The archaeological research carried out in
this area of intensive prehistoric use was completed as part
of the Richardson Hill Road Landfill Superfund project. A cultural resource
study of the superfund site was required as part of the U.S.
Environmental Protection Agency’s (EPA)
fulfillment of Section 106 of the National Historic Preservation
Act of 1996. Under this law, federal agencies must assess
a project site for its potential to contain cultural resources,
including historic structures and historic and prehistoric
Parsons Engineering Science,
Inc. of Liverpool, New York retained PAF to conduct a
cultural resource investigation of the superfund site prior
to its development. The research commenced in 1991 with a
Phase 1A literature review, the goal of which was to evaluate
the sensitivity of the project’s area of potential effect
(APE) for containing historic and archaeological resources.
The documentary research carried out for this study found
a lack of information on how uplands were used by prehistoric
groups in general. However, documentation did exist for a
few unusual Late Woodland sites positioned on drainage divides.
The literature review concluded that the resource-rich environment
within this project setting had the potential for containing
prehistoric sites. PAF recommended a Phase 1B archaeological
survey to identify whether any sites did in fact exist within
the project area. EPA and the New York State Historic Preservation
Office concurred with this recommendation.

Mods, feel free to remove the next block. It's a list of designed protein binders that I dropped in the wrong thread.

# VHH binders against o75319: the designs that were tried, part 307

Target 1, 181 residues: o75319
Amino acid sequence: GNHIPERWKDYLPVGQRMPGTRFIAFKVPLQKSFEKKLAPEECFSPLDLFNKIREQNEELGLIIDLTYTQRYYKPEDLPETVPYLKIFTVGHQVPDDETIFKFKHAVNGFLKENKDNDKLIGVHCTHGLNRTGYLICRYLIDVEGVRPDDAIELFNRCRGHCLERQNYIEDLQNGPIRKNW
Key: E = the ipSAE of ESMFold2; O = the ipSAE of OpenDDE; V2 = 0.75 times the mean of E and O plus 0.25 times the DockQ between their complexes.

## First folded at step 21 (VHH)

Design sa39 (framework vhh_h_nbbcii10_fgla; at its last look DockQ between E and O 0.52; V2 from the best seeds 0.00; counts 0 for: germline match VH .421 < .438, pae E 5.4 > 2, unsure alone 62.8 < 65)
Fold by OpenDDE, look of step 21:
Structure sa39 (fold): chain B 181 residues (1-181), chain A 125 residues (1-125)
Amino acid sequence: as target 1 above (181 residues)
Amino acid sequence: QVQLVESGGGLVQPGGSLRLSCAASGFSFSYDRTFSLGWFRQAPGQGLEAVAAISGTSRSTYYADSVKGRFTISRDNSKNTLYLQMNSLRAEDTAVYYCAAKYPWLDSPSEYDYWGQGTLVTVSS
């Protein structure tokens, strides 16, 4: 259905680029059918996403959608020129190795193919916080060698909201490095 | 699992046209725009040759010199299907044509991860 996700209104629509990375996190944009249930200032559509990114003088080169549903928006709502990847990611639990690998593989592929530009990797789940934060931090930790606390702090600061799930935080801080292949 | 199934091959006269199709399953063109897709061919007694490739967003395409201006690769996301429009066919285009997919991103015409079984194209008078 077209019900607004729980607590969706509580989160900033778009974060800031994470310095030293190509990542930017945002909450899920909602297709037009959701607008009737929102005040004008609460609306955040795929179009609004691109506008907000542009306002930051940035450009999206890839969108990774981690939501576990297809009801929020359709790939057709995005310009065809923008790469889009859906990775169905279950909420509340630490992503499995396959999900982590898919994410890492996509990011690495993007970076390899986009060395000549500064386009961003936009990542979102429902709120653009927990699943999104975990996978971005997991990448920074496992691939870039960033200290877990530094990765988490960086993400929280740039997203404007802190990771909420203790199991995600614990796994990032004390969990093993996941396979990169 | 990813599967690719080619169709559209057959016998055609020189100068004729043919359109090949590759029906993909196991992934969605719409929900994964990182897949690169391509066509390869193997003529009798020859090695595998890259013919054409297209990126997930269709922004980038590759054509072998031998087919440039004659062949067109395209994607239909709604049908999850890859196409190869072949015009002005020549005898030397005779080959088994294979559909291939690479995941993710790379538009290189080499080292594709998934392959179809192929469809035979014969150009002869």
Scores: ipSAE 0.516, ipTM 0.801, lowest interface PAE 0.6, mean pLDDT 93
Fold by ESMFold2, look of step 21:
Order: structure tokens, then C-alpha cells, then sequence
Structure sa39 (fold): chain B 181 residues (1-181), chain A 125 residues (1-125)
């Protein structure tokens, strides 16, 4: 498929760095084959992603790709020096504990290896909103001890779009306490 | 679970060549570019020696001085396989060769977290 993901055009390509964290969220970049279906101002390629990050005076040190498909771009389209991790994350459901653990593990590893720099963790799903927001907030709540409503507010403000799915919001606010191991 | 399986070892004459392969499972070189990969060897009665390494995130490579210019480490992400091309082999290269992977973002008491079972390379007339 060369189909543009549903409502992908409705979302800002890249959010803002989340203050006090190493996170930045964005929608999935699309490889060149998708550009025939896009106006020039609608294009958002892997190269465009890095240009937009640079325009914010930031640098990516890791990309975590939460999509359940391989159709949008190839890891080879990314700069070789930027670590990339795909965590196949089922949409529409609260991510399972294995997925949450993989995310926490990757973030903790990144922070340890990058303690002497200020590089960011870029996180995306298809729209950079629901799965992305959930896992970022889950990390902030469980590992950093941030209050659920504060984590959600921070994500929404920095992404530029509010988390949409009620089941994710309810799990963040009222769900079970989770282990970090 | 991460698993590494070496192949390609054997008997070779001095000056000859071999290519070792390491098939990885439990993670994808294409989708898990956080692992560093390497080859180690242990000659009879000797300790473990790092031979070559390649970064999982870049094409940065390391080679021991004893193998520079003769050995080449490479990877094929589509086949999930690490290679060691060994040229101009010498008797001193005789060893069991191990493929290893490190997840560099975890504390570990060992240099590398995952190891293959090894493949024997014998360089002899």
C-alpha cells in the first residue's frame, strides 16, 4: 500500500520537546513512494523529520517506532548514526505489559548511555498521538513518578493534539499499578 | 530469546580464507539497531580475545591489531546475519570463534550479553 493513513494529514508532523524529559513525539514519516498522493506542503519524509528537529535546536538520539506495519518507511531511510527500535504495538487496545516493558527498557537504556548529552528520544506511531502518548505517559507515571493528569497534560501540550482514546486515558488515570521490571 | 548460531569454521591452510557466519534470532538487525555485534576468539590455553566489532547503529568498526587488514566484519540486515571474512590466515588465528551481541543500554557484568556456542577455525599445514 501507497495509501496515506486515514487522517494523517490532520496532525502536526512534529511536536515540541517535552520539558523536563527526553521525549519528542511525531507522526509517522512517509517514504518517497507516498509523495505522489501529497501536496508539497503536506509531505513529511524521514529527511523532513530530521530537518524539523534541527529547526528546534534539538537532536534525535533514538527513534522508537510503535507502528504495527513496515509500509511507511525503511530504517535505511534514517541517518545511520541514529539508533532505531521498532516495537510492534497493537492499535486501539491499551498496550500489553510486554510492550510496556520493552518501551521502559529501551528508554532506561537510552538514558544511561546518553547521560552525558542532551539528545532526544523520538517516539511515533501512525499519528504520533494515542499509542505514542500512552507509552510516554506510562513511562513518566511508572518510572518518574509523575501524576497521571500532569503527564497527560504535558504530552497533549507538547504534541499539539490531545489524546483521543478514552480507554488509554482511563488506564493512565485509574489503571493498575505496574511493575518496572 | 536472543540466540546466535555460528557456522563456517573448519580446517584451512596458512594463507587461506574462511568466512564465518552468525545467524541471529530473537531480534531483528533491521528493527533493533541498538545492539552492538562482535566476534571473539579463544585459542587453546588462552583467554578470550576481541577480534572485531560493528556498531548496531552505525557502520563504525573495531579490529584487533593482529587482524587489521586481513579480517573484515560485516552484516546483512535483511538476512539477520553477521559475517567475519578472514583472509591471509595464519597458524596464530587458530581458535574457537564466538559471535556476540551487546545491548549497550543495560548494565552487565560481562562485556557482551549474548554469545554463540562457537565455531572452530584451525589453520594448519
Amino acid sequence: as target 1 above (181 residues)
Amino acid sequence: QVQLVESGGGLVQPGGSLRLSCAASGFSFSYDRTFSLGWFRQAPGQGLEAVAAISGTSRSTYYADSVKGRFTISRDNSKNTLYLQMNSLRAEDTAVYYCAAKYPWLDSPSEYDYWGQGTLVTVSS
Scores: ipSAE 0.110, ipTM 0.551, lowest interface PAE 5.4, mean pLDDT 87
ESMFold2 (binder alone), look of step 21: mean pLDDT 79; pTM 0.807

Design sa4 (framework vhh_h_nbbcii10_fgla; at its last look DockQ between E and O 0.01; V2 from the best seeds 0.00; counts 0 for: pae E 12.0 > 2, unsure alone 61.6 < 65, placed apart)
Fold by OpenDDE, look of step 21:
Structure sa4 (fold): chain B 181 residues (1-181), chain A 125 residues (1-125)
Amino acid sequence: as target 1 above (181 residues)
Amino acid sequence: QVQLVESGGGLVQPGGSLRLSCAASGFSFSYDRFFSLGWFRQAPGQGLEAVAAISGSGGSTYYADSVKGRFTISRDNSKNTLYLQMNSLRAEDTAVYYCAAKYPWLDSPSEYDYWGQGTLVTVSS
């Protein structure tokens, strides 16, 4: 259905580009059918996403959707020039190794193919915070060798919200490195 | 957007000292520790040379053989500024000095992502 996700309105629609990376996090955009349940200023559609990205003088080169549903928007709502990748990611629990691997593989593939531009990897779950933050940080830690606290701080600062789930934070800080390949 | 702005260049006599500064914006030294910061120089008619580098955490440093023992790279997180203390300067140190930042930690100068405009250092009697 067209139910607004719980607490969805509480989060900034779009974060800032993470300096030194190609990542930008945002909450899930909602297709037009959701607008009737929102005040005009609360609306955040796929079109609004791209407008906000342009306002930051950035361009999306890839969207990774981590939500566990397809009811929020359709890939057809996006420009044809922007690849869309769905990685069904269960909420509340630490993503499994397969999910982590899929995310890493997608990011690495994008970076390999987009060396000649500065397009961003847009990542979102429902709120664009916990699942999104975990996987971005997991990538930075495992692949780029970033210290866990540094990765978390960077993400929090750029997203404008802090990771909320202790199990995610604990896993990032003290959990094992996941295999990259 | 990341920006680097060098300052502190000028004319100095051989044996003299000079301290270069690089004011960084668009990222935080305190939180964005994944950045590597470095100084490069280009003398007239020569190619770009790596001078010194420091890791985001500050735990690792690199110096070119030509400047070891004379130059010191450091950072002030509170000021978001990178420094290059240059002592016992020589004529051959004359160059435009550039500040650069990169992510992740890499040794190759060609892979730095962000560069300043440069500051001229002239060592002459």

Ten years passed before remediation plans were finalized and
Phase 1B investigation was commenced. PAF’s archaeological
survey identified a series of small prehistoric sites within
the project’s APE. In order to evaluate the extent and
significance of these findings, further examination of the
sites was recommended. The goal of the Phase 2 site examination
was to assess the eligibility of the sites for inclusion on
the National Register of Historic Places through an evaluation
of site content, function, intrasite variability, and chronology.
The Phase 2 site examination research, carried out in 2001-2002,
determined that each of the seven prehistoric sites produced
data that could contribute to topics of research significance.
Based on the research potential of the sites, PAF recommended
that the sites were eligible for the National Register as
the Herrick Hollow Prehistoric Archaeological District. Since
impacts to the sites could not be avoided, a final Phase 3
data recovery was recommended as mitigation for the adverse
impacts to the sites.
Phase 3 archaeological data recovery investigations were carried
out in 2002-2003. The goal of this final stage of archaeological
research was to record and preserve a sample of the site’s
data—including artifacts, soil profiles, soil samples,
botanical remains, and features— for archaeological
research while at the same time allowing the remediation project
In March of 2003 the Herrick Hollow Prehistoric District was
determined to be eligible for the National Register by the
New York State Office of Parks, Recreation and Historic Preservation
and United States EPA. This website outlines the context of
the site, the excavation process, and interpretations.